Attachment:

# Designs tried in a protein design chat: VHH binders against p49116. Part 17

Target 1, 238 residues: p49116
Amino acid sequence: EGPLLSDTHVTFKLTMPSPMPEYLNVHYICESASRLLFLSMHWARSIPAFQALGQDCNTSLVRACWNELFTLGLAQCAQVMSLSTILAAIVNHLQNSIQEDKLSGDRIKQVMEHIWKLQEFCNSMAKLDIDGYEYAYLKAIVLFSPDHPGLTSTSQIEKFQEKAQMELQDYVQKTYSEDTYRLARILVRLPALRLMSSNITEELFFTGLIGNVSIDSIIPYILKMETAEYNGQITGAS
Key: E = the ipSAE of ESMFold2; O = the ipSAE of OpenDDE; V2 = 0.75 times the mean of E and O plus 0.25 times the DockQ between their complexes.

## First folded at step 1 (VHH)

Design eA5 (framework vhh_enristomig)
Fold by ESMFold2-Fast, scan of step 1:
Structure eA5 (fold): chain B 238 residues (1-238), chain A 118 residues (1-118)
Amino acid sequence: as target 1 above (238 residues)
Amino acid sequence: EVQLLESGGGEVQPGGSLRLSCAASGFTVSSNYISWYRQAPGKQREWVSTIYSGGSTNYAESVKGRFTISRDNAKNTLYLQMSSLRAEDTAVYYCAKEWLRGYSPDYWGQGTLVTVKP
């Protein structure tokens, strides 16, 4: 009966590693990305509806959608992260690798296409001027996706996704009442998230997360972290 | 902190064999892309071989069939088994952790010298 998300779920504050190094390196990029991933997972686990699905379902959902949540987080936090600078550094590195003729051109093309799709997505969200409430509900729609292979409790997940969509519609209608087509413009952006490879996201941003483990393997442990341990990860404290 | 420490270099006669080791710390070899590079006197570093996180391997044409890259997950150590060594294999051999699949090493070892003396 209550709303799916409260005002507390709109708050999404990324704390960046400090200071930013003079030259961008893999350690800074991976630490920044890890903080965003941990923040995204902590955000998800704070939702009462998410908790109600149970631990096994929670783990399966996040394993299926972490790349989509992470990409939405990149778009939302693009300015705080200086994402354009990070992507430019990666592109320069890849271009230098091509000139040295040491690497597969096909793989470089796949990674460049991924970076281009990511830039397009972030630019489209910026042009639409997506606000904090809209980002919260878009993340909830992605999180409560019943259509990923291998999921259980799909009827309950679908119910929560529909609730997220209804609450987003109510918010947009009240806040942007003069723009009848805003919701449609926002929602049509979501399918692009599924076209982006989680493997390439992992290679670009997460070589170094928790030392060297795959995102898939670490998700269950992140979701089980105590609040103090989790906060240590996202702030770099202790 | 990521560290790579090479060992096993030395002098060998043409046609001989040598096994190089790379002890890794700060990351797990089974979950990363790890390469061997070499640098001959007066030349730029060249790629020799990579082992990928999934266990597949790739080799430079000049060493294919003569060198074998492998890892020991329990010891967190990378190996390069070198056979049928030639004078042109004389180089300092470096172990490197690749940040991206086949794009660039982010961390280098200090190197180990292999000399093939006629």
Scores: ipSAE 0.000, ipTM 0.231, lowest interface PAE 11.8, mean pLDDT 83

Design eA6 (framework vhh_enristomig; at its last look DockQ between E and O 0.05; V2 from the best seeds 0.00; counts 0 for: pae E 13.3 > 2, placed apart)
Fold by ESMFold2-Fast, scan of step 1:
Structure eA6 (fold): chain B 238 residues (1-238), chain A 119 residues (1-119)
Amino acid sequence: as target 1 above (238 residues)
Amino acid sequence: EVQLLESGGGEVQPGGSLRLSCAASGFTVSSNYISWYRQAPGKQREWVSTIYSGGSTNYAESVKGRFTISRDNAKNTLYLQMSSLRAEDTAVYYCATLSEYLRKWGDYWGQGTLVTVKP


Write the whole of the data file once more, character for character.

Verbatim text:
# Designs tried in a protein design chat: VHH binders against p49116. Part 17

Target 1, 238 residues: p49116
Amino acid sequence: EGPLLSDTHVTFKLTMPSPMPEYLNVHYICESASRLLFLSMHWARSIPAFQALGQDCNTSLVRACWNELFTLGLAQCAQVMSLSTILAAIVNHLQNSIQEDKLSGDRIKQVMEHIWKLQEFCNSMAKLDIDGYEYAYLKAIVLFSPDHPGLTSTSQIEKFQEKAQMELQDYVQKTYSEDTYRLARILVRLPALRLMSSNITEELFFTGLIGNVSIDSIIPYILKMETAEYNGQITGAS
Key: E = the ipSAE of ESMFold2; O = the ipSAE of OpenDDE; V2 = 0.75 times the mean of E and O plus 0.25 times the DockQ between their complexes.

## First folded at step 1 (VHH)

Design eA5 (framework vhh_enristomig)
Fold by ESMFold2-Fast, scan of step 1:
Structure eA5 (fold): chain B 238 residues (1-238), chain A 118 residues (1-118)
Amino acid sequence: as target 1 above (238 residues)
Amino acid sequence: EVQLLESGGGEVQPGGSLRLSCAASGFTVSSNYISWYRQAPGKQREWVSTIYSGGSTNYAESVKGRFTISRDNAKNTLYLQMSSLRAEDTAVYYCAKEWLRGYSPDYWGQGTLVTVKP
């Protein structure tokens, strides 16, 4: 009966590693990305509806959608992260690798296409001027996706996704009442998230997360972290 | 902190064999892309071989069939088994952790010298 998300779920504050190094390196990029991933997972686990699905379902959902949540987080936090600078550094590195003729051109093309799709997505969200409430509900729609292979409790997940969509519609209608087509413009952006490879996201941003483990393997442990341990990860404290 | 420490270099006669080791710390070899590079006197570093996180391997044409890259997950150590060594294999051999699949090493070892003396 209550709303799916409260005002507390709109708050999404990324704390960046400090200071930013003079030259961008893999350690800074991976630490920044890890903080965003941990923040995204902590955000998800704070939702009462998410908790109600149970631990096994929670783990399966996040394993299926972490790349989509992470990409939405990149778009939302693009300015705080200086994402354009990070992507430019990666592109320069890849271009230098091509000139040295040491690497597969096909793989470089796949990674460049991924970076281009990511830039397009972030630019489209910026042009639409997506606000904090809209980002919260878009993340909830992605999180409560019943259509990923291998999921259980799909009827309950679908119910929560529909609730997220209804609450987003109510918010947009009240806040942007003069723009009848805003919701449609926002929602049509979501399918692009599924076209982006989680493997390439992992290679670009997460070589170094928790030392060297795959995102898939670490998700269950992140979701089980105590609040103090989790906060240590996202702030770099202790 | 990521560290790579090479060992096993030395002098060998043409046609001989040598096994190089790379002890890794700060990351797990089974979950990363790890390469061997070499640098001959007066030349730029060249790629020799990579082992990928999934266990597949790739080799430079000049060493294919003569060198074998492998890892020991329990010891967190990378190996390069070198056979049928030639004078042109004389180089300092470096172990490197690749940040991206086949794009660039982010961390280098200090190197180990292999000399093939006629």
Scores: ipSAE 0.000, ipTM 0.231, lowest interface PAE 11.8, mean pLDDT 83

Design eA6 (framework vhh_enristomig; at its last look DockQ between E and O 0.05; V2 from the best seeds 0.00; counts 0 for: pae E 13.3 > 2, placed apart)
Fold by ESMFold2-Fast, scan of step 1:
Structure eA6 (fold): chain B 238 residues (1-238), chain A 119 residues (1-119)
Amino acid sequence: as target 1 above (238 residues)
Amino acid sequence: EVQLLESGGGEVQPGGSLRLSCAASGFTVSSNYISWYRQAPGKQREWVSTIYSGGSTNYAESVKGRFTISRDNAKNTLYLQMSSLRAEDTAVYYCATLSEYLRKWGDYWGQGTLVTVKP